And this north European autosomal influence from northern Europe need not have been IE. It may have been indoeuropeanized later, in central Europe.

Also it must be stressed that we still don't have autosomal a-DNA from the British Isles, it's possible that a little more of the hunter gatherer genes survived in this remote and late neolithicized part of Europe. On the other hand the Mediterranean autosomal component is still a little stronger there than further to the east.

Simon_W said...

Furthermore, I forgot, the Bell Beaker folks of central Germany, who are known at least for having had R1b-M269, didn't have the eastern European mt-DNA that could be found in the Corded Ware and Unetice people, although they had quite a bit of the "hunter gatherer"-haplogroups.

eurologist said...

Daniel Day-Lewis might have been a better-suited stand-in.

Creative said...

As part of a tourist attraction I would have expected this choice of pigmentation, in the end the locals want to identify with the fellow. But at first glance I also thought his head looks medish, like the "Jesus" reconstruction or the St Nicholas reconstruction. On the other hand, I have seen Irishmen with similar bulky heads.

mike said...

light eyes reach 70% in Ireland and its always seemed likely this was a mesolithic substrate in the Neolithic population. There is simply non post-Neolithic scenario where a non-dominant aspect like light eyes could come in in the small groups that seem to have arrived post-Neolithic in the Celtic fringe of the eyes and created 70% light eyes in places like Ireland and in Britain. That light eyes are most common in areas like Ireland and the west highlands of Scotland makes a later arrival very unlikely indeed. It is likely that light eyes were absorbed by farmers from hunters as they passed through NW Europe into the isles and within the isles themselves. Remember that the spread to the isles only happened after a long halt in the progress of the spread of farming short of northern Europe so absorbtion of hunter genes may have started there. The original farmers may have been Med. at origin point but by the time they were in the isles and settled they probably were only a minority of that type -especially given 700 years of settlement on the isles by farmers had taken place by the time of this Stonehenge man. So, in short, I think its entirely credible that he had a light pigment. Reddish hair is also a very isles thing and probably of hunter gatherer extraction. The La Brana man shows that the western strain of hunters had blue eyes.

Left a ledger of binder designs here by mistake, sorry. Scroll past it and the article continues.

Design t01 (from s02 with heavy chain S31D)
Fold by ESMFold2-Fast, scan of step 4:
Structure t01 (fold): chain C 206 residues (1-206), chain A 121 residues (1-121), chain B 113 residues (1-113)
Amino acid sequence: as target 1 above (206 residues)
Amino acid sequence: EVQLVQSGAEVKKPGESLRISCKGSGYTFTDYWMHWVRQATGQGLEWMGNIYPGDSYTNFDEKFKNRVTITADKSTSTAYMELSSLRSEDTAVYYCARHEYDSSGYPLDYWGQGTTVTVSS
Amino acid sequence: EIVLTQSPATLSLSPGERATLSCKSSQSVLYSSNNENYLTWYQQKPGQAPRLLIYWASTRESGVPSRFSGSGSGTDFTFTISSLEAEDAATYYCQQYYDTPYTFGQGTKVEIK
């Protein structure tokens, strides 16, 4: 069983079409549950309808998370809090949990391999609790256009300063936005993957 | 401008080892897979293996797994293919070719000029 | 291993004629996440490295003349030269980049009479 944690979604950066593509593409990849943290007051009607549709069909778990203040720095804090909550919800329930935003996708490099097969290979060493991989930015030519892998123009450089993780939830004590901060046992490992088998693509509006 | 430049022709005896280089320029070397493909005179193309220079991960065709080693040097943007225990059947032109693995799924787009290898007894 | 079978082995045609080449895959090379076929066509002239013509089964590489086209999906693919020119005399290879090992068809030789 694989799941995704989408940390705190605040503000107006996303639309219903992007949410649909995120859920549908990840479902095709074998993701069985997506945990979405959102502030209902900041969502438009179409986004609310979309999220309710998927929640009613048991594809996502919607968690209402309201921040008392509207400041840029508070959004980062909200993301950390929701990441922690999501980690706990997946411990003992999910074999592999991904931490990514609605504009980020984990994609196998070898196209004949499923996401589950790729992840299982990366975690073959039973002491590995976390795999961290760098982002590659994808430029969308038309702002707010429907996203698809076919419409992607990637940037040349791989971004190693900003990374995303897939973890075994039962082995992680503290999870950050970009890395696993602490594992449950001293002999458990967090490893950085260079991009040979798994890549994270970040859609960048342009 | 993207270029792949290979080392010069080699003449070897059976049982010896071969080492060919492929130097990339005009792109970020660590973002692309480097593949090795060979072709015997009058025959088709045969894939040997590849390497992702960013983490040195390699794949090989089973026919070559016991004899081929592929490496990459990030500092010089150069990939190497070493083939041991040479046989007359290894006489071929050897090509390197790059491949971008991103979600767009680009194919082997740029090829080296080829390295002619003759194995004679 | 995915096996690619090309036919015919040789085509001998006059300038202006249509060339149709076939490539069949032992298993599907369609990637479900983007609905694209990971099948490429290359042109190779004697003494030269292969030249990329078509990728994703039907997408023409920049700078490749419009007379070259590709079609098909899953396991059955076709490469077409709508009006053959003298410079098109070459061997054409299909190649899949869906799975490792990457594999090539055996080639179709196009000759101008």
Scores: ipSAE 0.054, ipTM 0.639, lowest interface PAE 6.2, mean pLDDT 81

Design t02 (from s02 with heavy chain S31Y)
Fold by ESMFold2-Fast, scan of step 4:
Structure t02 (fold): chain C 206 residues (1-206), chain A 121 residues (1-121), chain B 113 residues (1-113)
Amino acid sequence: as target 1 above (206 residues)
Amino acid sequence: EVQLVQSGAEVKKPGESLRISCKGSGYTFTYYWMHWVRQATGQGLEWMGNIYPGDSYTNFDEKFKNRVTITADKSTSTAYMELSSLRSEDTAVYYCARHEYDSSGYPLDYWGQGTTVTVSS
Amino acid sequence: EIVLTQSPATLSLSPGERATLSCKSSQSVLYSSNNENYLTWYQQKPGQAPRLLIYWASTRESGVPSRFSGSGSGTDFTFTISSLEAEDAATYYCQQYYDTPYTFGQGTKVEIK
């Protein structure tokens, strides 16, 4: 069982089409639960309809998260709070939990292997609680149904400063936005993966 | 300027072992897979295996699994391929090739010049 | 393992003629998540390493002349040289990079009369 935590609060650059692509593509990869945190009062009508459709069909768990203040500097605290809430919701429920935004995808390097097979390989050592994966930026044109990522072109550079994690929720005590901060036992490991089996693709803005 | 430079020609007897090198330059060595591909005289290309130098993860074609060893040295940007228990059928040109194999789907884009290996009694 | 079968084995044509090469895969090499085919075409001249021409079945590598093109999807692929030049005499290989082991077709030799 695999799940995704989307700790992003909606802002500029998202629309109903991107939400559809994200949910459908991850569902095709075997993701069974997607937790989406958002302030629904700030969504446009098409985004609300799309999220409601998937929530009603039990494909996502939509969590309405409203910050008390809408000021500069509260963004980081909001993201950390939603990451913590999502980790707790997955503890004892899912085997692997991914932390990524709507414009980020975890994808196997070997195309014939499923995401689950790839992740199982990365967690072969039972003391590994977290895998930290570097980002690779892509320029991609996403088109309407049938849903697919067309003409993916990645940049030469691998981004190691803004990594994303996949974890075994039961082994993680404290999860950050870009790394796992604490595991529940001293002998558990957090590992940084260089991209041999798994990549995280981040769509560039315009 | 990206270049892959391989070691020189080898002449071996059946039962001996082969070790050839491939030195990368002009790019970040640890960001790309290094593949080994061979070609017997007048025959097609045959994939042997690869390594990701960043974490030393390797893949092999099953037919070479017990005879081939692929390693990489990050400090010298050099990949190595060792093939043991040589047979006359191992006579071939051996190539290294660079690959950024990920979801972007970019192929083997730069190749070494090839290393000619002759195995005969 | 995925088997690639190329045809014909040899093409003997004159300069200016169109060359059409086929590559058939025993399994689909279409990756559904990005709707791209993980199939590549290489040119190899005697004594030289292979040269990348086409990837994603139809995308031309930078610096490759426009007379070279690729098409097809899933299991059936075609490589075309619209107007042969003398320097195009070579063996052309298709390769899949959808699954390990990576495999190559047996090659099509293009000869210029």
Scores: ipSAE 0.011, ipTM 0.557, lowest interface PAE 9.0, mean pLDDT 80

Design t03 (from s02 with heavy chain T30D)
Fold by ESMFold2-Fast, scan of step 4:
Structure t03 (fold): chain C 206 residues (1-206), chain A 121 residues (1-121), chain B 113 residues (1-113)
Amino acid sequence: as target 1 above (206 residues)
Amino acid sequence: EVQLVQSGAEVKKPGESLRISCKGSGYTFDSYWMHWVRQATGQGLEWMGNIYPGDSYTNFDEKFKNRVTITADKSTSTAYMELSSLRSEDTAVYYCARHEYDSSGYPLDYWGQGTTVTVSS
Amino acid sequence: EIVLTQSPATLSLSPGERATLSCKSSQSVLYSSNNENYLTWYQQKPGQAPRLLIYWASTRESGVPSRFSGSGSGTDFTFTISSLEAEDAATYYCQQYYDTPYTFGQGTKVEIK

mike said...